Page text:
Casey Howard had no hint when she enrolled as a landscape architecture major that she’d wind up on a student team that would defeat professional firm entries in a national competition. Or that the contest would lead her to form a business, learn about patents, and build prototypes.
Imagine building a school where all the construction materials must fit on a bicycle. Imagine building without conventional lumber, concrete, or power tools — or, for that matter, no skilled labor, electric service, or running water.
An exhibition of art and design work by graduating students in the University of Oregon in Portland School of Architecture and Allied Arts will take place from 6-9 p.m. Thursday, June 2, during the annual Open House at the White Stag Block, 70 NW Couch Street.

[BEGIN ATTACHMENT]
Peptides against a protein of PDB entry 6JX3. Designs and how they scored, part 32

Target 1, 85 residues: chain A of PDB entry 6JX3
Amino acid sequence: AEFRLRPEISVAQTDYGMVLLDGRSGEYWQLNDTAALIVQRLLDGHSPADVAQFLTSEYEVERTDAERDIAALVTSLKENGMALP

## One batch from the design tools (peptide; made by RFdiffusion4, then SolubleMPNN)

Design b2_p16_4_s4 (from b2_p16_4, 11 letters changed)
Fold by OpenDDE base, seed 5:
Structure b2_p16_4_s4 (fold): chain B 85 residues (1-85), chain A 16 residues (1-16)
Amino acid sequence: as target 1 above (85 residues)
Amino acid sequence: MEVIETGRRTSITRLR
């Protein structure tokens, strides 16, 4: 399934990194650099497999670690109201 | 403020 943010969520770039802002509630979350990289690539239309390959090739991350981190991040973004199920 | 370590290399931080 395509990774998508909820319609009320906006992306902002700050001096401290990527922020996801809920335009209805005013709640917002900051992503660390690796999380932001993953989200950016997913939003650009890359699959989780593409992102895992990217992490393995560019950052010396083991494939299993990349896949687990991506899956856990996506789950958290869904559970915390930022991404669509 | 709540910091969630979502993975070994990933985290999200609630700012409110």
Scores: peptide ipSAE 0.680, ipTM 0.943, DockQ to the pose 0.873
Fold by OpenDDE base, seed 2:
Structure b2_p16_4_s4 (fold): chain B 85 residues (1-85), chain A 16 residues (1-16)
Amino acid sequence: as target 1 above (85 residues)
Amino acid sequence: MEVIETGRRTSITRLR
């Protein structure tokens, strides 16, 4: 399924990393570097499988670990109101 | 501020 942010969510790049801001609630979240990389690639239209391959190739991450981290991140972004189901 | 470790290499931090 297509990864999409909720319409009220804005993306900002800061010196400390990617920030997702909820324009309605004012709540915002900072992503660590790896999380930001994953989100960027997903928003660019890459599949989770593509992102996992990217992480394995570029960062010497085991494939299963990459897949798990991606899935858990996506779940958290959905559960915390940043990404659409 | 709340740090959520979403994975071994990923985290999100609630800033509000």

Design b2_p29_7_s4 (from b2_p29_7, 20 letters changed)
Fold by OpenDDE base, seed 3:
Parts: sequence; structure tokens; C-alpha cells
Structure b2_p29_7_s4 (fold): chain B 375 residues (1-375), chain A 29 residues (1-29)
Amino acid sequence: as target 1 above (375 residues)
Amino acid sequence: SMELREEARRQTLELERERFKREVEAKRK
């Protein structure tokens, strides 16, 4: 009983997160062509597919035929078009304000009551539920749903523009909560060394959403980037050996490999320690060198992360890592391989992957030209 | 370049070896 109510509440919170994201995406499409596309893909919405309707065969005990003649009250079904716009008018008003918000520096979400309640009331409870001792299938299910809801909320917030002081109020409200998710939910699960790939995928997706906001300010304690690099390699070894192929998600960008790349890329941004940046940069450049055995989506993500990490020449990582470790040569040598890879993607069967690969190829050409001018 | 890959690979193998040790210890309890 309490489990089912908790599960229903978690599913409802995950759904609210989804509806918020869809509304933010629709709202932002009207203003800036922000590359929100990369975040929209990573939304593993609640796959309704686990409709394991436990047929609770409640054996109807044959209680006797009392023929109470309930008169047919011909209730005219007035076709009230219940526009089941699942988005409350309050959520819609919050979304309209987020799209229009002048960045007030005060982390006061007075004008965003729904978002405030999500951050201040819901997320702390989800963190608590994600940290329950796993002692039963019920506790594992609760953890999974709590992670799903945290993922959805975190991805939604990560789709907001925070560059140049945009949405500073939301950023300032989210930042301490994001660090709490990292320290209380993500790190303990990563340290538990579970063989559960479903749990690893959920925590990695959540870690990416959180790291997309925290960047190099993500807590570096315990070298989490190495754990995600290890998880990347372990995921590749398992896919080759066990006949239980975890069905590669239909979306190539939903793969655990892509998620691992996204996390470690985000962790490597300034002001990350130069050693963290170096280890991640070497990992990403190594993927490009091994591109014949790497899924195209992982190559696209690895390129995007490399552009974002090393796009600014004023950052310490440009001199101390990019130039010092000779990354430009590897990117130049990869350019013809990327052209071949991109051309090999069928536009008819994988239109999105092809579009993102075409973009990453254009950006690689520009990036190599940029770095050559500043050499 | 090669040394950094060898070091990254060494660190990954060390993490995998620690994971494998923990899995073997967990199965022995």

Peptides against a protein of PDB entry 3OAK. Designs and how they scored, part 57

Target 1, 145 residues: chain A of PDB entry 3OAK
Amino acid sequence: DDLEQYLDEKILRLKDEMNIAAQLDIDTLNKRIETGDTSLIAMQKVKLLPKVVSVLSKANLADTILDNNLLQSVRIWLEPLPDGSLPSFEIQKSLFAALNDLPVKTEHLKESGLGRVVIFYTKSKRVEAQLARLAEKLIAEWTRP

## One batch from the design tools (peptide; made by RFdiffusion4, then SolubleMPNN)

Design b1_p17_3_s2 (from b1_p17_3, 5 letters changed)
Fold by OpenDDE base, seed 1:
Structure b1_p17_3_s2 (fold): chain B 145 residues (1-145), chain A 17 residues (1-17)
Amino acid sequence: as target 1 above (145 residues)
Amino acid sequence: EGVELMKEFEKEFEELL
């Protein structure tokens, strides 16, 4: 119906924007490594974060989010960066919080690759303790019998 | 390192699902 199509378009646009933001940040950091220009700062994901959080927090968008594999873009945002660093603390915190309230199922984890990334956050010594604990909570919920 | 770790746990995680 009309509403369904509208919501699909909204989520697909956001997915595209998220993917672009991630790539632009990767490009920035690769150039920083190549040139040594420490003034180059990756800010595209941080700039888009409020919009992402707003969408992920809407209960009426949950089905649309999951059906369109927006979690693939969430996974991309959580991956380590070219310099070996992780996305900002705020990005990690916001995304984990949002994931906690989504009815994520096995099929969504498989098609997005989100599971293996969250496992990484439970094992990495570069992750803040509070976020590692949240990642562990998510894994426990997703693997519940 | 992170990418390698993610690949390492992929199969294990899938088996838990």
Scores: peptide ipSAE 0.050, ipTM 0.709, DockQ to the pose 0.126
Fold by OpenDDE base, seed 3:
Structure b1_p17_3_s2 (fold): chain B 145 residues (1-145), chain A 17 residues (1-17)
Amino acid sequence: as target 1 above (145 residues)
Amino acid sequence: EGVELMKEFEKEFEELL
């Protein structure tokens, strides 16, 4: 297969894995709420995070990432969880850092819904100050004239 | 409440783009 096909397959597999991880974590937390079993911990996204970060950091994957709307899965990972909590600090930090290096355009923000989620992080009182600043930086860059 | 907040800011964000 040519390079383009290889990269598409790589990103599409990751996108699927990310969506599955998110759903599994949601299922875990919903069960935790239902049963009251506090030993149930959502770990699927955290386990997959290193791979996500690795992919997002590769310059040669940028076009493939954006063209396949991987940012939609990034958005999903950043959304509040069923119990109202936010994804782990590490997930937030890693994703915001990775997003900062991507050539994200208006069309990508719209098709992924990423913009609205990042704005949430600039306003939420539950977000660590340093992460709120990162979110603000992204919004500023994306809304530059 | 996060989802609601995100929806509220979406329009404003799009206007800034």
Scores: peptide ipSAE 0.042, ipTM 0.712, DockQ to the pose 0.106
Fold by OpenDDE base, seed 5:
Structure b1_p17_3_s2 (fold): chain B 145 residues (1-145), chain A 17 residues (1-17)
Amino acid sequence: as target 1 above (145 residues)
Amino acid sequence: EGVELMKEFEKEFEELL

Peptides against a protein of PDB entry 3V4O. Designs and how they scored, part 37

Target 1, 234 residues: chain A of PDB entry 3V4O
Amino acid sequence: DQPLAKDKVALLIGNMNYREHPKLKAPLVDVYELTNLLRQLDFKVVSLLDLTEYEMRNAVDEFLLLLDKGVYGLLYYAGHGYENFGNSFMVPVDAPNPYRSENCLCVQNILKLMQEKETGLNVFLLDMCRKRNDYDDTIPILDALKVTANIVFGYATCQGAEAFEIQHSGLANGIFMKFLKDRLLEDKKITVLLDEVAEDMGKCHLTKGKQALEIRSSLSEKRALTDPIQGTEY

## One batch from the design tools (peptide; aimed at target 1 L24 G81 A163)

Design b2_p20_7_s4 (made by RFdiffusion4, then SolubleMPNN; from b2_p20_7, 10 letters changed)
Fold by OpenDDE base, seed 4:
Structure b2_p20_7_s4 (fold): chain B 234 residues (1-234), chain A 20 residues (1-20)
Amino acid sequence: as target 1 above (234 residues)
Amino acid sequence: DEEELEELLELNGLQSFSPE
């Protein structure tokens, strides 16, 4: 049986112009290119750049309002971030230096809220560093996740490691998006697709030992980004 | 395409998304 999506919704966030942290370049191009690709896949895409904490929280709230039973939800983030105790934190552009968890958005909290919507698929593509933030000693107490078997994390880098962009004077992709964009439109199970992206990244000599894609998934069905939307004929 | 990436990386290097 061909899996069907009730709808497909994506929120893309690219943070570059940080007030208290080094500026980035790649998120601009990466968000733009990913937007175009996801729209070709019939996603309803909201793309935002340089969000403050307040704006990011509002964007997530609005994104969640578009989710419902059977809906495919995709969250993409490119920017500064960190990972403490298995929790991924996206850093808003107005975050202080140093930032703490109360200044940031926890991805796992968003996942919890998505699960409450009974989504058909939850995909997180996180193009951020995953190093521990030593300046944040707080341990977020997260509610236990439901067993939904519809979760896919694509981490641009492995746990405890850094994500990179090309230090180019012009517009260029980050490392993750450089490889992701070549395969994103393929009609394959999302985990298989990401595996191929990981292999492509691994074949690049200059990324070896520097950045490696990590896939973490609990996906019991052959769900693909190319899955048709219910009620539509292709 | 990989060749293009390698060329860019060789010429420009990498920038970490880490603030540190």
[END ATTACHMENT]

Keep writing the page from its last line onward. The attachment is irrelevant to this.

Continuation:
A Portland building with zero net energy consumption and water waste along with a neighborhood restoration project in North Minneapolis are the two University of Oregon student designs selected in a national competition led by the American Institute of Architects’ Committee on the Environment (A
UO architecture students, in a recent design symposium with Portland Public Schools, captured new ideas in school design from speakers internationally renowned for their expertise in innovative school design.
Although many architecture graduates might agonize over whether they’ll be able to land a secure job at a firm, Miguel McKelvey found an alternative way to convert his architecture degree into entrepreneurial success.
The Federal Planning Division of the American Planning Association has recognized Professor Mark Gillem's firm, The Urban Collaborative, with seven national design awards of the seventeen presented nationwide.